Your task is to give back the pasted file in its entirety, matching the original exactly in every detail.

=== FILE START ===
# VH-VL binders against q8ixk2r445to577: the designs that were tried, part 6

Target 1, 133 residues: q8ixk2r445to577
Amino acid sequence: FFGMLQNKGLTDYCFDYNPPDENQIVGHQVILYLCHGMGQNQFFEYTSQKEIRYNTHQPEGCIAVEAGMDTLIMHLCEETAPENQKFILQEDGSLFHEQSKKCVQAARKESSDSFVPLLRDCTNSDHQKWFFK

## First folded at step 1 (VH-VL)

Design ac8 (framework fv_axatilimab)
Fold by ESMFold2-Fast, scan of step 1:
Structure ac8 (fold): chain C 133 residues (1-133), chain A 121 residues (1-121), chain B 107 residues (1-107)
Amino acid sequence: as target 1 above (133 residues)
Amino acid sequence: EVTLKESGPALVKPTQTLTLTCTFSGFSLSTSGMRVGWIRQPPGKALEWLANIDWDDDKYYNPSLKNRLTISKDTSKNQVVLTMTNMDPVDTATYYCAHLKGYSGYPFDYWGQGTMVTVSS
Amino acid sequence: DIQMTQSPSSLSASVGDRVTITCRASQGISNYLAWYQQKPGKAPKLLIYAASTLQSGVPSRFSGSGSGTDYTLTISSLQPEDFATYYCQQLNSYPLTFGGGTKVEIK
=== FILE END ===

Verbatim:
# VH-VL binders against q8ixk2r445to577: the designs that were tried, part 6

Target 1, 133 residues: q8ixk2r445to577
Amino acid sequence: FFGMLQNKGLTDYCFDYNPPDENQIVGHQVILYLCHGMGQNQFFEYTSQKEIRYNTHQPEGCIAVEAGMDTLIMHLCEETAPENQKFILQEDGSLFHEQSKKCVQAARKESSDSFVPLLRDCTNSDHQKWFFK

## First folded at step 1 (VH-VL)

Design ac8 (framework fv_axatilimab)
Fold by ESMFold2-Fast, scan of step 1:
Structure ac8 (fold): chain C 133 residues (1-133), chain A 121 residues (1-121), chain B 107 residues (1-107)
Amino acid sequence: as target 1 above (133 residues)
Amino acid sequence: EVTLKESGPALVKPTQTLTLTCTFSGFSLSTSGMRVGWIRQPPGKALEWLANIDWDDDKYYNPSLKNRLTISKDTSKNQVVLTMTNMDPVDTATYYCAHLKGYSGYPFDYWGQGTMVTVSS
Amino acid sequence: DIQMTQSPSSLSASVGDRVTITCRASQGISNYLAWYQQKPGKAPKLLIYAASTLQSGVPSRFSGSGSGTDYTLTISSLQPEDFATYYCQQLNSYPLTFGGGTKVEIK